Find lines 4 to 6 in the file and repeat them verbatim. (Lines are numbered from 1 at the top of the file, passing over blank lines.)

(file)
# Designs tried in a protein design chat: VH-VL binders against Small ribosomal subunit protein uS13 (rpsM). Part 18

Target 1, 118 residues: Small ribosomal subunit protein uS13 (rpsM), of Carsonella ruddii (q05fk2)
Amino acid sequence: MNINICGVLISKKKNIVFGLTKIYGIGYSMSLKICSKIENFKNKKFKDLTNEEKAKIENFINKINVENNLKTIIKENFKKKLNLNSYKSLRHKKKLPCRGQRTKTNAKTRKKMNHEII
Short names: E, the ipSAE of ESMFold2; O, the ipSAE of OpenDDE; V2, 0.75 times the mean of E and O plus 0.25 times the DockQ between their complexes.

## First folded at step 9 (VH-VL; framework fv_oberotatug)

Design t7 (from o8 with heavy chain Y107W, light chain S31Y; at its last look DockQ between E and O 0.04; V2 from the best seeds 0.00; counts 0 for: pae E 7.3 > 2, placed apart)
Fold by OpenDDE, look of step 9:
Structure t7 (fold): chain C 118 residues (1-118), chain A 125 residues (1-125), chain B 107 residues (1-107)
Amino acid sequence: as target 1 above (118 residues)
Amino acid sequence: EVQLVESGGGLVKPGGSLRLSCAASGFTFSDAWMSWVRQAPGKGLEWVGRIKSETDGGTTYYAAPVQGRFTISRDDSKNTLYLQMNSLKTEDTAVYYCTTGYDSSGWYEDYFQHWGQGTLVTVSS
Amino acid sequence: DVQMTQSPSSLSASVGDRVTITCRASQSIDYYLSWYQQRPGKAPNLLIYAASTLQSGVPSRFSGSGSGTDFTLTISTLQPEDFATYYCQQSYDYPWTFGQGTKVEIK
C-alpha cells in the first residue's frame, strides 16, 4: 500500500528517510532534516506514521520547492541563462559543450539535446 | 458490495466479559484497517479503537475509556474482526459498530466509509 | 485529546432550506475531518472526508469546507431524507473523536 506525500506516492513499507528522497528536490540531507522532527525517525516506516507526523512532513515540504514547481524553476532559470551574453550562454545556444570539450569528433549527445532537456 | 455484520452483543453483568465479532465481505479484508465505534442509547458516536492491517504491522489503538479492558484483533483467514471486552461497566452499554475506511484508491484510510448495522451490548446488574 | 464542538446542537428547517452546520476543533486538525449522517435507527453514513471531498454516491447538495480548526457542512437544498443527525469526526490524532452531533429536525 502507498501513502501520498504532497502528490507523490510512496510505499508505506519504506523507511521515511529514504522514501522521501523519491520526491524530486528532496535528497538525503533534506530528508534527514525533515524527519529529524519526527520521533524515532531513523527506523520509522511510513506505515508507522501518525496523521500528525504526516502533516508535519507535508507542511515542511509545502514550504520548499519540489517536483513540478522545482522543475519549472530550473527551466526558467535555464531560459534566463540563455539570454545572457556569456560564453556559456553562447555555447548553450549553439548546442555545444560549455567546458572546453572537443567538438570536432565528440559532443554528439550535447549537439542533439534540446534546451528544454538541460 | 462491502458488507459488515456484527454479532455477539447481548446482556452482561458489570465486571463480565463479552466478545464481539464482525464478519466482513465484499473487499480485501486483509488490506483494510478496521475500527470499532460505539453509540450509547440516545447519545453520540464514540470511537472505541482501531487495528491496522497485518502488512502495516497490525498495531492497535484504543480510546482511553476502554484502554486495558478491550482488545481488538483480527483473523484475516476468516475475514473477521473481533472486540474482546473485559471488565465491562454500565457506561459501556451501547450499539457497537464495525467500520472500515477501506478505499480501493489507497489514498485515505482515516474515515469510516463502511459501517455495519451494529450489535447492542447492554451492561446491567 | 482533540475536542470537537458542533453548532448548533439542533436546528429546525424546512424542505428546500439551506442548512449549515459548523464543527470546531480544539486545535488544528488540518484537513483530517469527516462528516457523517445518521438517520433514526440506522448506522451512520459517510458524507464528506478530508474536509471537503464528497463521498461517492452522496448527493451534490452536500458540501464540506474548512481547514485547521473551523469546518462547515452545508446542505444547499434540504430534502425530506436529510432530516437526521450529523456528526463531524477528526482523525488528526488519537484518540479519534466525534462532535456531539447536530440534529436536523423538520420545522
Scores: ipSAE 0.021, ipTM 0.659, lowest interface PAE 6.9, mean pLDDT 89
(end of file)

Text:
Short names: E, the ipSAE of ESMFold2; O, the ipSAE of OpenDDE; V2, 0.75 times the mean of E and O plus 0.25 times the DockQ between their complexes.

## First folded at step 9 (VH-VL; framework fv_oberotatug)

Design t7 (from o8 with heavy chain Y107W, light chain S31Y; at its last look DockQ between E and O 0.04; V2 from the best seeds 0.00; counts 0 for: pae E 7.3 > 2, placed apart)